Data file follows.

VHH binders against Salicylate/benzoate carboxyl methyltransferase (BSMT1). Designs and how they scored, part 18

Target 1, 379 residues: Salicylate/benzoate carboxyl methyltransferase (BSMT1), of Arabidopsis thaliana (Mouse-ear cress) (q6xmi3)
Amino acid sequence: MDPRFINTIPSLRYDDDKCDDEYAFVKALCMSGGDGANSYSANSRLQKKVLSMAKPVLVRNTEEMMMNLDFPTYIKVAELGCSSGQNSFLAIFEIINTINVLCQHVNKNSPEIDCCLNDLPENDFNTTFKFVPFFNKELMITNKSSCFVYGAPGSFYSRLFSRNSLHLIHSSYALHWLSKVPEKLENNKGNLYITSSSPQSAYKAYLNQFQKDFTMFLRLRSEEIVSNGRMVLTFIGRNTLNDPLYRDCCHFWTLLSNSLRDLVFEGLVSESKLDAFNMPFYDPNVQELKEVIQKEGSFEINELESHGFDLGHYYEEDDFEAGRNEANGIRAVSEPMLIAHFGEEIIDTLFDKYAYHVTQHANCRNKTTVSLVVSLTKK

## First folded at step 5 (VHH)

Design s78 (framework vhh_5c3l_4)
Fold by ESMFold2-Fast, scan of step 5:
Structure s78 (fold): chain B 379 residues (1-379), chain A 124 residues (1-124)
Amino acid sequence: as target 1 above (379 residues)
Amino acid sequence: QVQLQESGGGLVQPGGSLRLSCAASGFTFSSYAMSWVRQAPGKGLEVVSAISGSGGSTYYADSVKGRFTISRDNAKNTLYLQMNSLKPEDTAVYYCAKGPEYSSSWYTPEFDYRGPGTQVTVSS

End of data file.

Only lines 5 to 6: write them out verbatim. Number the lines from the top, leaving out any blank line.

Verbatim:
Design s78 (framework vhh_5c3l_4)
Fold by ESMFold2-Fast, scan of step 5: